San Antonio and Leonard parted ways in difficult circumstances.
San Antonio and Leonard parted ways in difficult circumstances.

Despite his noisy departure from the San Antonio Spurs, Kawhi Leonard was one of the best talents ever coached by Gregg Popovich.

Leonard arrived in San Antonio after being picked with the 15th pick of the 2011 NBA Draft. He was picked by the Indiana Pacers and got traded to San Antonio for George Hill.

At San Antonio, Leonard evolved into a great two-way player in the league. He had strong outings in the 2013 NBA Finals, though they suffered a heartbreaking loss.

In 2014, Leonard was named Finals MVP and was arguably the best player on the squad, given the stars of the Big-Three were past their prime.


Power Forward - Tim Duncan

Duncan and Popovich. Photo Credit: ESPN.
Duncan and Popovich. Photo Credit: ESPN.

Tim Duncan's rookie season was the first full season for Gregg Popovich as the Spurs' coach. Duncan changed everything in San Antonio with his arrival.

He won Rookie of the Year in his first season and guided the team and Gregg Popovich to their first NBA championship in 1999.

After winning consecutive MVPs in 2002 and 2003, Duncan also won his second Finals MVP award in 2003. His performance in the 2003 NBA Finals was unique.

His trophy cabinet grew once more in 2005. He guided San Antonio to a win over the Detroit Pistons in the 2005 NBA Finals. Duncan was named Finals MVP again in one of the most underrated series of the 21st century.

Duncan and Gregg Popovich won two more titles (2007 and 2014) and had three more NBA Finals appearances after 2005.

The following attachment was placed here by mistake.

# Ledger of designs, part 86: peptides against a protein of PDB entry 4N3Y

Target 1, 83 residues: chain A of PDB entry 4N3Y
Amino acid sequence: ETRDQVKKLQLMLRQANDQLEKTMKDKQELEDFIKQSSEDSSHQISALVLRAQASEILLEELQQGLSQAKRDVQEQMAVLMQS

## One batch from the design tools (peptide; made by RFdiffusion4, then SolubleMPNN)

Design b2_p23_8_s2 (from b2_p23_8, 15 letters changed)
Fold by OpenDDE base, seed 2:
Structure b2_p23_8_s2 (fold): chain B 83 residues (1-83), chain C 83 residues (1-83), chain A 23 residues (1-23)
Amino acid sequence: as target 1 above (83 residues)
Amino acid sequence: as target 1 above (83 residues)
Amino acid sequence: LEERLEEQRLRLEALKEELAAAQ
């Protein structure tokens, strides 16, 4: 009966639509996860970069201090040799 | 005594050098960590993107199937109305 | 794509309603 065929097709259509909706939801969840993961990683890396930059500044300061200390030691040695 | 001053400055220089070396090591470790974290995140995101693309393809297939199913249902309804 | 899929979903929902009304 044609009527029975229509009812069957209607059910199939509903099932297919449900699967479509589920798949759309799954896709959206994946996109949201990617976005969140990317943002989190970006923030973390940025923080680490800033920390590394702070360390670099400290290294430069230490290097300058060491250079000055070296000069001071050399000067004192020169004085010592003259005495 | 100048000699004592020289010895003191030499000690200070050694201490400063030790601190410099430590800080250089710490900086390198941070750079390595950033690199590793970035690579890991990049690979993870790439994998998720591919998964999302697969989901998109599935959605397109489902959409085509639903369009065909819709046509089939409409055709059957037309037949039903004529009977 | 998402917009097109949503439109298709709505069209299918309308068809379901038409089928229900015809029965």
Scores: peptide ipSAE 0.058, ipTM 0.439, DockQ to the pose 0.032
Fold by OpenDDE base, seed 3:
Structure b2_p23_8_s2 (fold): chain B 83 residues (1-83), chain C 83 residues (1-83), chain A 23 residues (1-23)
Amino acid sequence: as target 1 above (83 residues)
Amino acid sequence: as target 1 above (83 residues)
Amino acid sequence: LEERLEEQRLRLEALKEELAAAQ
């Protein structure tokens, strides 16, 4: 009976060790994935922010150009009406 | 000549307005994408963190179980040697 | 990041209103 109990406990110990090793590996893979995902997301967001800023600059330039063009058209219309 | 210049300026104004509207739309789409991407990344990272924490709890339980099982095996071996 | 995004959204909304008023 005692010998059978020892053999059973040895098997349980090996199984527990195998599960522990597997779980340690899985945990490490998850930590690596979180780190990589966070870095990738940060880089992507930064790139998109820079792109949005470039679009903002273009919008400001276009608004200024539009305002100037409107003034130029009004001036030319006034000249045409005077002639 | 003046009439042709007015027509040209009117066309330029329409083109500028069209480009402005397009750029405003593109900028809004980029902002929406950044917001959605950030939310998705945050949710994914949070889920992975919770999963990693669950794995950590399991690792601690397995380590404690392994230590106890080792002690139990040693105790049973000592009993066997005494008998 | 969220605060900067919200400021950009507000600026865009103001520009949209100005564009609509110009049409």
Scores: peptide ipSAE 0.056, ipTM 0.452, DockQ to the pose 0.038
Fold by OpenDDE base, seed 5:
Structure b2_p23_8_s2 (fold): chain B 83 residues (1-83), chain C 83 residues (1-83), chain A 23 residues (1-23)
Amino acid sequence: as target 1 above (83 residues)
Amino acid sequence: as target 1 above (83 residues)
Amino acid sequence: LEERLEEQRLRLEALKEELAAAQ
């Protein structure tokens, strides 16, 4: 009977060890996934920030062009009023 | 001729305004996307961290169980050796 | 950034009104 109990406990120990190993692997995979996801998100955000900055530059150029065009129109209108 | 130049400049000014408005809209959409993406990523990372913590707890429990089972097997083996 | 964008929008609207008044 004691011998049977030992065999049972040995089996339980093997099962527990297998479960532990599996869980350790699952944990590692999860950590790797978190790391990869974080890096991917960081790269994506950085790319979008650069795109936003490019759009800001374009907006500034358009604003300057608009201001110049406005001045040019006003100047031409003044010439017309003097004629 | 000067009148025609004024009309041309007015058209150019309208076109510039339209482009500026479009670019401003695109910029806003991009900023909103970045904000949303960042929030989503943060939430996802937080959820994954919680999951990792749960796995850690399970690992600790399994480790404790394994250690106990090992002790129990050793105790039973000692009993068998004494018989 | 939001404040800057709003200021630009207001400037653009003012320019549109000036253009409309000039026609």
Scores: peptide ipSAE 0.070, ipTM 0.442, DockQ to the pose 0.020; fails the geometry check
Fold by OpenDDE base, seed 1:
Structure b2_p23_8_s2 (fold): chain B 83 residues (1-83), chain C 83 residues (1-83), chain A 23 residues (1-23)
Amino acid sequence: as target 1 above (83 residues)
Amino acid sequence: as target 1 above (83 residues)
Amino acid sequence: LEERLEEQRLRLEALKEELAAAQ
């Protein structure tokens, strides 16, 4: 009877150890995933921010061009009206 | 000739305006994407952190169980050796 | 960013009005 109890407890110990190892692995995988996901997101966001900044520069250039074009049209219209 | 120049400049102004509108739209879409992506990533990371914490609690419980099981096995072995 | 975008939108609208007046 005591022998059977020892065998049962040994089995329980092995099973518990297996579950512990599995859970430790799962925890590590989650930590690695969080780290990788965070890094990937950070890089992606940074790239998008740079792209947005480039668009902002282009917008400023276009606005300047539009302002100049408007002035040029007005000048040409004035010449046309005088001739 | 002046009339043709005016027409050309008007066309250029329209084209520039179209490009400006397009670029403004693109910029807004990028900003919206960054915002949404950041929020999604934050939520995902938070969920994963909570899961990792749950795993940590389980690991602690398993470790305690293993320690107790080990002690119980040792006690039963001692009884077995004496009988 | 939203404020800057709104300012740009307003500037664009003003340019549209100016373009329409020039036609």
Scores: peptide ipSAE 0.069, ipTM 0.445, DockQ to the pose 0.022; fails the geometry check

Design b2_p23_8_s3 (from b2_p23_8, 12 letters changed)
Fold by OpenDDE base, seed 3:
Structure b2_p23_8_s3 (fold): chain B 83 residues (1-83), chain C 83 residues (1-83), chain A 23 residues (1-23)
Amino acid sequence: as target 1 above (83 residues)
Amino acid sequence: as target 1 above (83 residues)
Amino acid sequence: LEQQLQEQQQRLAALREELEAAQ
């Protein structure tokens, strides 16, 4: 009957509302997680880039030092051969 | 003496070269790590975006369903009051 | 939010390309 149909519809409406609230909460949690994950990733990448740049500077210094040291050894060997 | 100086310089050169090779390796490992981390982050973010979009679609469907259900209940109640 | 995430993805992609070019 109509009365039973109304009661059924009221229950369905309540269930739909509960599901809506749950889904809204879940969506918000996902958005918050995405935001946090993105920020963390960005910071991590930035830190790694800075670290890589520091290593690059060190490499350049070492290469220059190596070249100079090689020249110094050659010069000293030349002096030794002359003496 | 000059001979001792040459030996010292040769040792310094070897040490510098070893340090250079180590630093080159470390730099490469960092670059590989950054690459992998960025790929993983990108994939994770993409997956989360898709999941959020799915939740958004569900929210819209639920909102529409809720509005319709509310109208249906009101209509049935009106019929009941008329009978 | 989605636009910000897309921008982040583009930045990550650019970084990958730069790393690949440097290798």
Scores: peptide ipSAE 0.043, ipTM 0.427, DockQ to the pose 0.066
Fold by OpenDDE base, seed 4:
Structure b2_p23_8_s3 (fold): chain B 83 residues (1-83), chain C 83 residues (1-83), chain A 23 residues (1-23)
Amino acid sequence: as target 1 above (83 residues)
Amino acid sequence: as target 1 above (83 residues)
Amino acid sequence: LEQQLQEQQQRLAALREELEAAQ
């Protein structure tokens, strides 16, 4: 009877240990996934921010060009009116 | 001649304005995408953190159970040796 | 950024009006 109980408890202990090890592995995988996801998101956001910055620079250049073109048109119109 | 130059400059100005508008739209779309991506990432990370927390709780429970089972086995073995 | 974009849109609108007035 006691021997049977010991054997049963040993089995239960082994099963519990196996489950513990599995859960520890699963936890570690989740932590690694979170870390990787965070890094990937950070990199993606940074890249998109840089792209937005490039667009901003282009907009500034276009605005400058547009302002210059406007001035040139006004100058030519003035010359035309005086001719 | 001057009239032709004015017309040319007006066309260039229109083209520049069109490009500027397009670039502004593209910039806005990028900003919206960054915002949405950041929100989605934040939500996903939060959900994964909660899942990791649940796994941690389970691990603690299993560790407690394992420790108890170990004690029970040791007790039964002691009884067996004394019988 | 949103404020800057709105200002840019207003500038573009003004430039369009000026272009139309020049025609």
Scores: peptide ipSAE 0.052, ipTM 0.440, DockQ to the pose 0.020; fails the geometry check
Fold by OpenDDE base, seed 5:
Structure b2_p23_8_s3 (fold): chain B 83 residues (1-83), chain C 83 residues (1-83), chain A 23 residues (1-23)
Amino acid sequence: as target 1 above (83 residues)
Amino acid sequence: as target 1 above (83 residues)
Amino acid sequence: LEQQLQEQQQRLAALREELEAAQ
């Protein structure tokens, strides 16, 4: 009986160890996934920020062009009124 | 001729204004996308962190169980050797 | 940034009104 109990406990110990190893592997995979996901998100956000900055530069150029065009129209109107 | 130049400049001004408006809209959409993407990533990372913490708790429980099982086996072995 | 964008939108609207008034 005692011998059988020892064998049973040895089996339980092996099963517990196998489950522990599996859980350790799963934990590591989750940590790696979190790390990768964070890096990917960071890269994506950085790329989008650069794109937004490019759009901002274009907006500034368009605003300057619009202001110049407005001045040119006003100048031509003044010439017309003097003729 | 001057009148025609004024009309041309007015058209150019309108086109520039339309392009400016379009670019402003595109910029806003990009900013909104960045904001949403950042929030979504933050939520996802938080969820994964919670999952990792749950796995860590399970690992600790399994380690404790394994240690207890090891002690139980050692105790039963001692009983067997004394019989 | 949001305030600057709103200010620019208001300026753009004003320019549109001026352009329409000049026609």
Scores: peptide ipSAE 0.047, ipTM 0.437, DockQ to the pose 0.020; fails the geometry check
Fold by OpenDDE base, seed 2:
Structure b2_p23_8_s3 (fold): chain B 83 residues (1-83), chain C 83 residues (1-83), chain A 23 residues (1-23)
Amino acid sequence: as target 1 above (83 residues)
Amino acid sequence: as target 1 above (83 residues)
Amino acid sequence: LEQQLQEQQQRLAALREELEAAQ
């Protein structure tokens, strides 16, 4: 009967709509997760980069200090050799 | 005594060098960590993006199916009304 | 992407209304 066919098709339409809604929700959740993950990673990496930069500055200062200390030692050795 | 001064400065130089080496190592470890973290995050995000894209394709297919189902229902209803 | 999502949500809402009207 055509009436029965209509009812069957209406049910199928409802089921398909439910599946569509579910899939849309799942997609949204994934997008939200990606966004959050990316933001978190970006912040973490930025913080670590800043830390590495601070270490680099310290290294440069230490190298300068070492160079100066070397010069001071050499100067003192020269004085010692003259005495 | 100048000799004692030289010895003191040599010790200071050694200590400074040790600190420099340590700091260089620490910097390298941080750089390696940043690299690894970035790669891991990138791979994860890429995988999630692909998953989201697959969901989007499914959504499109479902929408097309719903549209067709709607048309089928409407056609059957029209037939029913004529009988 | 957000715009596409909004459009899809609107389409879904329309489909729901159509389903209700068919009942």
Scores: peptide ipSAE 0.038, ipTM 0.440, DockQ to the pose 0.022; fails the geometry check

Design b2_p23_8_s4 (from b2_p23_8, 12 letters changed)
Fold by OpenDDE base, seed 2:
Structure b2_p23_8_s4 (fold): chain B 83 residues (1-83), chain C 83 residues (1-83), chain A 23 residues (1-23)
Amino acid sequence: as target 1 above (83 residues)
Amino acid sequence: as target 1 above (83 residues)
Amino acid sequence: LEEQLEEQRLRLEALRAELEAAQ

Duncan is the all-time Spurs' leader in games (1,392), minutes (47,638), points (26,496), Win Shares, Value over Replacement, and many more statistics. It all came under Gregg Popovich's guidance.

The connection between Duncan and Gregg Popovich reached the highest level. The coach even went on to say that he would retire the day Duncan retired.

Duncan is arguably the greatest power forward in NBA history, and his career would have been great regardless of who his coach was. However, Gregg Popovich and TD were a great fit, and the pair led the team to consistent success.


Center - David Robinson

Robinson and Tim Duncan.
Robinson and Tim Duncan.

'The Admiral' David Robinson was the San Antonio Spurs' greatest player during the early and mid-1990s.

Robinson won an NBA MVP award in 1995 and even received Defensive Player of the Year recognition in the 1991-92 NBA season. He is one of five NBA players to win those two awards during their careers (Michael Jordan, Hakeem Olajuwon, Kevin Garnett, and Giannis Antetokounmpo).

Robinson was the franchise leader, but he recognized Tim Duncan's potential and allowed him to grow as a future superstar in the NBA.

His team-first mentality was perfect to be coached by Gregg Popovich, and the results showed.

Robinson took a back seat to Duncan offensively, but his defense was elite, and his numbers were there under Gregg Popovich.

He averaged 15 points and nine rebounds per game in his six full seasons with Gregg Popovich as his coach. Robinson was still one of the league's best defenders in his years under 'Pop' (he led the NBA in Defensive Rating in his first three years with Gregg Popovich).

Robinson retired after winning his second NBA championship in 2003.


Also read: LA Lakers: Top 5 Highest Paid Players | 2020-21 NBA Season

Edited by rkelly8686